D-Link AC1900

D-Link AC1900

The D-LINK AC1900 is a unique router thanks to its proprietary MU-MIMO software. Like the other two routers above, the AC1900 is equipped with dual band, although this speed is a little quicker. In the 2.4GHz channel, it can put out 600 megabits per second, and is capable of handling 1300 megabits per second in the 5GHz channel (a subtle 150 megabit improvement over AC1750 channels, although this is noticeable). UIt is equipped with MU-MIMO technology, which stands for “Multiple User/ Multiple-input Multiple-output,” which essentially is an intelligent routing function. The router will constantly view its own upload and download channels, and can adjust them accordingly based on how important it perceives your device.

The D-Link AC1900 is a router only, and will require renting or purchasing a modem. However, this is an extremely powerful router that is perfect for those looking to stream their own media within their own network. This is available for $120, although Amazon typically has deals on this specific brand of router that brings it down to $99.99 and eligible for Prime shipping.

Motorola MB8600

Motorola MB8600

Rounding out the list is yet another DOCSIS 3.0 equipped router and modem combination. Motorola is known for their networking utilities and devices, and I would place them a couple ranks below Cisco (still a very high honor). This router runs 32 channels, which means it’s capable of handling gigabit speeds without any issue. There is even a Broadcom modem chipset equipped on the MB8600 to monitor your own network, which can protect from and prevent/redirect denial of service attacks, better known as DDoS.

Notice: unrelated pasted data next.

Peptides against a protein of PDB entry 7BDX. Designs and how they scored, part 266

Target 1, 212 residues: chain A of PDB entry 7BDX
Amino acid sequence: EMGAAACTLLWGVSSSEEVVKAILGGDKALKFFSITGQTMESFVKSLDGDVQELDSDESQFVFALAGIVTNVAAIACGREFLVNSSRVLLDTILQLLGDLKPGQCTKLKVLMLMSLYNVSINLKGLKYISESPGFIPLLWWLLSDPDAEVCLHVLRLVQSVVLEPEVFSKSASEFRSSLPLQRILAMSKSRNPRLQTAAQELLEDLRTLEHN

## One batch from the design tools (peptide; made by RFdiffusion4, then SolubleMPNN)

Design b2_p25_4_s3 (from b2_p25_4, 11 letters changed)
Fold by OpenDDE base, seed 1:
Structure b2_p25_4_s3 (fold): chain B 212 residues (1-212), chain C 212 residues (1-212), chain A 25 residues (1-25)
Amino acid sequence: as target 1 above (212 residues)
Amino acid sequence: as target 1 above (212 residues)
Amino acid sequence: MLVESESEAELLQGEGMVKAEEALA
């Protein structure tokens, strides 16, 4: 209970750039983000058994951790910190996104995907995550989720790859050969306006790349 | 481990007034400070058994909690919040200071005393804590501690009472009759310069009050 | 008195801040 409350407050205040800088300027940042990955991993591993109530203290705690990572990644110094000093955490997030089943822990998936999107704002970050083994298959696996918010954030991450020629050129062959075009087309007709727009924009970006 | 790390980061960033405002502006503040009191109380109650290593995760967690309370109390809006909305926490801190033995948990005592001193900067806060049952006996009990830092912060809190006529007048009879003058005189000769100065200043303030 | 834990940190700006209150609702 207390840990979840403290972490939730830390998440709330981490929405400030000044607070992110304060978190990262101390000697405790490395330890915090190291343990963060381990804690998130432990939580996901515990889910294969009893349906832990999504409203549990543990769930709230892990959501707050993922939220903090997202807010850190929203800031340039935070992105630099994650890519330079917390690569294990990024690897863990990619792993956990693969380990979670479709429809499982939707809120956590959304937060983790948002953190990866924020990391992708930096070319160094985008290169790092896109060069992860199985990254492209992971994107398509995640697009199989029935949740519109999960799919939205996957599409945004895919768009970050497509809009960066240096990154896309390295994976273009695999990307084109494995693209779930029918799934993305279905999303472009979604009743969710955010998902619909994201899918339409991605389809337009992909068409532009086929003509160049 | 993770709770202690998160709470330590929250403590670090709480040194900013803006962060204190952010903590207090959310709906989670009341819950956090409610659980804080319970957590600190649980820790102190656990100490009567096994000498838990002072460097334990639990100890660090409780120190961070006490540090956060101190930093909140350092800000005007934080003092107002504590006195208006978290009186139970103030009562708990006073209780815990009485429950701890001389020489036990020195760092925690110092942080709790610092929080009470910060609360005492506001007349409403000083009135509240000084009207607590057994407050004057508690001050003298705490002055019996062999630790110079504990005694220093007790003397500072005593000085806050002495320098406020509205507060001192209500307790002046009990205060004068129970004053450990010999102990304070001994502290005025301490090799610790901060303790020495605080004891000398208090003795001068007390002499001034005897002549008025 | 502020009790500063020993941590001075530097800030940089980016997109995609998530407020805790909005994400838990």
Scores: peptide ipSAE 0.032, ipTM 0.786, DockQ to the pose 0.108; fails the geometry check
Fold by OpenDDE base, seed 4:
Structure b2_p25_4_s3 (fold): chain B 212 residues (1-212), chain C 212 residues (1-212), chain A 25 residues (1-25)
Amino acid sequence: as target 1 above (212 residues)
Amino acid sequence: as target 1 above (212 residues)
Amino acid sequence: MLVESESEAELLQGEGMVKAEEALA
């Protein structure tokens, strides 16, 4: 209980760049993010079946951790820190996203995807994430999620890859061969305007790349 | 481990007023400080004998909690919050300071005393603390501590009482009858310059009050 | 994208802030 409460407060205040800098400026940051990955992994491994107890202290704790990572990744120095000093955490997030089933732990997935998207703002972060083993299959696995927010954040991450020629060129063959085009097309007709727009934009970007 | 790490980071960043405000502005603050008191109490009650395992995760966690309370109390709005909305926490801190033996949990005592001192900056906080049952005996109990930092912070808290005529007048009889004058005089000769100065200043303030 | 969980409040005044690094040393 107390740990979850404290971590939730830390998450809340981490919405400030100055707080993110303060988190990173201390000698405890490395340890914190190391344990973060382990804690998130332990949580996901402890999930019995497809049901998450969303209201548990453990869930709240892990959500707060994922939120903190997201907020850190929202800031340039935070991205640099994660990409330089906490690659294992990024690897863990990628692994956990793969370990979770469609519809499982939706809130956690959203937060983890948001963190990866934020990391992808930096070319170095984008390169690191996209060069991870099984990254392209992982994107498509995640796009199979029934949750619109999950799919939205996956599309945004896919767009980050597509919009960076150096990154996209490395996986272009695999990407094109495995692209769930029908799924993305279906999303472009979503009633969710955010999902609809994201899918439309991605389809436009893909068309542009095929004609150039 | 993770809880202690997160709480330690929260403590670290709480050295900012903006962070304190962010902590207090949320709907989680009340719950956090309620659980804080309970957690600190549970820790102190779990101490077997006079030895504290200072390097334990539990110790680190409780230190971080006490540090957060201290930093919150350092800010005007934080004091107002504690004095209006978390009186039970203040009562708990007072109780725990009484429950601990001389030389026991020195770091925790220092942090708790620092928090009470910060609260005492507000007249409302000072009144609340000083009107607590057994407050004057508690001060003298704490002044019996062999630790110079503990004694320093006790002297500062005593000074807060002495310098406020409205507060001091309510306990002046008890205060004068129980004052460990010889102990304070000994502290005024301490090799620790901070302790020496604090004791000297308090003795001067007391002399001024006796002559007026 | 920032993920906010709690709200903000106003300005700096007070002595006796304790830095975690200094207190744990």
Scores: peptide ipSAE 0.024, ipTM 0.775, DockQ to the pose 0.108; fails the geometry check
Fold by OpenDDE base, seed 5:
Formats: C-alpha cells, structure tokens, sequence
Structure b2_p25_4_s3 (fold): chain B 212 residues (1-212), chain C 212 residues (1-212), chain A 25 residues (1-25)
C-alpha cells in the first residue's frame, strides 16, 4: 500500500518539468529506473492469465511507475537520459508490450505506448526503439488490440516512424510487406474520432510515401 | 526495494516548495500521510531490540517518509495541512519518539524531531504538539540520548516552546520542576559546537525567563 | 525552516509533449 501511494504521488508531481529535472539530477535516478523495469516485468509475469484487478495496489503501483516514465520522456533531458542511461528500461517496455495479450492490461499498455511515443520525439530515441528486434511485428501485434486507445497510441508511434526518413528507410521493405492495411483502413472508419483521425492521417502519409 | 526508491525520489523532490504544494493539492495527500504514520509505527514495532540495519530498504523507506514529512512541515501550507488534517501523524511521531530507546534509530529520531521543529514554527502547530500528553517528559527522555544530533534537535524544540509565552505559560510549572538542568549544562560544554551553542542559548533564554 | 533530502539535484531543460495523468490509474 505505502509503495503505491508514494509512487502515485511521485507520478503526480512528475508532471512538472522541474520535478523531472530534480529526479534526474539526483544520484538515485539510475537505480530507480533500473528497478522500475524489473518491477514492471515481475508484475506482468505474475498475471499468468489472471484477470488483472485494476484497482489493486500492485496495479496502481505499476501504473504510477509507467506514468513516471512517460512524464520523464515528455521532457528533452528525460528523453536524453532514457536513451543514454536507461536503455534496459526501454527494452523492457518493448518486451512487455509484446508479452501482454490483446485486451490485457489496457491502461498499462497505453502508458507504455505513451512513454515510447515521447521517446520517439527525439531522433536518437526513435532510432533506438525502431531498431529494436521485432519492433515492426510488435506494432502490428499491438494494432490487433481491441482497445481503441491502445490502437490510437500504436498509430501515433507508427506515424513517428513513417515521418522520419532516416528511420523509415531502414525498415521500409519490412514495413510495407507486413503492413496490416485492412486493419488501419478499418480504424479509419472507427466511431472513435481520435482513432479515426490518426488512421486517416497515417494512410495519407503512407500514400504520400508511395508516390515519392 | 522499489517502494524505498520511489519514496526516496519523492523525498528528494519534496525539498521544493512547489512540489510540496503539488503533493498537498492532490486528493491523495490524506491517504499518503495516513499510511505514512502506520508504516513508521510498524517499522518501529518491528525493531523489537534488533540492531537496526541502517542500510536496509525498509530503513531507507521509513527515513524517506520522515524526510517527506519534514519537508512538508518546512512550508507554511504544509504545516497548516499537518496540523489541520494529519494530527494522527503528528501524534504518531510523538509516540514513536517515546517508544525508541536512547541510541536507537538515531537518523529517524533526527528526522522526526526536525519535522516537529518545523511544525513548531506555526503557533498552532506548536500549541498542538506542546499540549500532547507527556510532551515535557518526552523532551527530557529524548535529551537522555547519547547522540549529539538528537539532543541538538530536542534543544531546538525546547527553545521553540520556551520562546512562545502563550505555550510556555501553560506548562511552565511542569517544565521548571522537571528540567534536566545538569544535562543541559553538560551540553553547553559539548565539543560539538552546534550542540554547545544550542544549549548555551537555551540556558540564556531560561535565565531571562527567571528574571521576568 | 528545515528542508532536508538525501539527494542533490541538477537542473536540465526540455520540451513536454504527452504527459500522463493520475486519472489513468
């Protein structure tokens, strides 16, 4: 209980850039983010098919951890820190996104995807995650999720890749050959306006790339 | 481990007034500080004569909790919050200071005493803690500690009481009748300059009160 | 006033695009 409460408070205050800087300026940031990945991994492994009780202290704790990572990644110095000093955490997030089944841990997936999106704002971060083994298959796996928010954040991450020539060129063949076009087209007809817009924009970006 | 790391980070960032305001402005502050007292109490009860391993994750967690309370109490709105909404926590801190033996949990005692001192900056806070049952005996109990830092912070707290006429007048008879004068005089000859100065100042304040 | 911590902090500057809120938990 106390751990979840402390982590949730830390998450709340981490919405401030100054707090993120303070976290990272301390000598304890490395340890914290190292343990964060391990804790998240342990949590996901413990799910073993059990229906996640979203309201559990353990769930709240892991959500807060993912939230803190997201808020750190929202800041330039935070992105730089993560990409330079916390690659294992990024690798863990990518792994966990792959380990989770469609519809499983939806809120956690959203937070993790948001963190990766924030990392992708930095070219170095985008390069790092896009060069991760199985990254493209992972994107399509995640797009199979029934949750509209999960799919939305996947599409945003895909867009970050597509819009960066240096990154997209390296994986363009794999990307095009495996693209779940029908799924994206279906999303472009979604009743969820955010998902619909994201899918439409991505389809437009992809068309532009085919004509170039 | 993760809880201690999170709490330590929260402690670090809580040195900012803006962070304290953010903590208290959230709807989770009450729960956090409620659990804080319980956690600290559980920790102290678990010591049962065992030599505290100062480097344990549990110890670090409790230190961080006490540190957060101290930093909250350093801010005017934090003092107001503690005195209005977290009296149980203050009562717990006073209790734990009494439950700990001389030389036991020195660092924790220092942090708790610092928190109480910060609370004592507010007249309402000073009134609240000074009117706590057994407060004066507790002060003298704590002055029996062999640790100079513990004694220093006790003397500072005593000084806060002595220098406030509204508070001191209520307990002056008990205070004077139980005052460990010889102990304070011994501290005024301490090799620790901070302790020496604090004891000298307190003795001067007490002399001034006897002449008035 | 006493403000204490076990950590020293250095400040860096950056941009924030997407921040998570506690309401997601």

The MB8600 also comes with Active Queue Management, which allows for it to cache and reference any webpage or document. This allows for increased quality of life, such as faster webpage loading, lower latency, and a more stable connection. As mentioned, this is a router/modem combination, so this unit will cost a bit more at $160. However, you can expect to save upwards of $60 per year if your modem rental fee is $5 per month.

TP-Link Talon AD7200

TP-Link Talon AD7200

As a “for-funsies,” the TP-Link AD7200 is one of the most powerful routers on the market. This bad boy is equipped with enough hardware to handle 7.2 gigabits per second over three different channels. On the 2.4GHz channel, it can handle 800 megabits per second; on the 5GHz channel, it can handle 1733 megabits per second. On the 60GHz channel, which is a frequency that may not be available to devices as late as 2009, you can consistently run the network at 4600 megabits per second. This is one powerful, beefy router, and unfortunately, the price tag reflects that – expect to pay about $275 for this router.

The AD7200 is also equipped with MU-MIMO technology, which virtually eliminates any lag (so long as there is enough bandwidth.) The Talon is powered by a 1.4GHz dual-core CPU, which makes it more powerful than some older laptops. The power and speed of the TP-Link AD7200 is unprecedented, but only for those willing to pay the high price.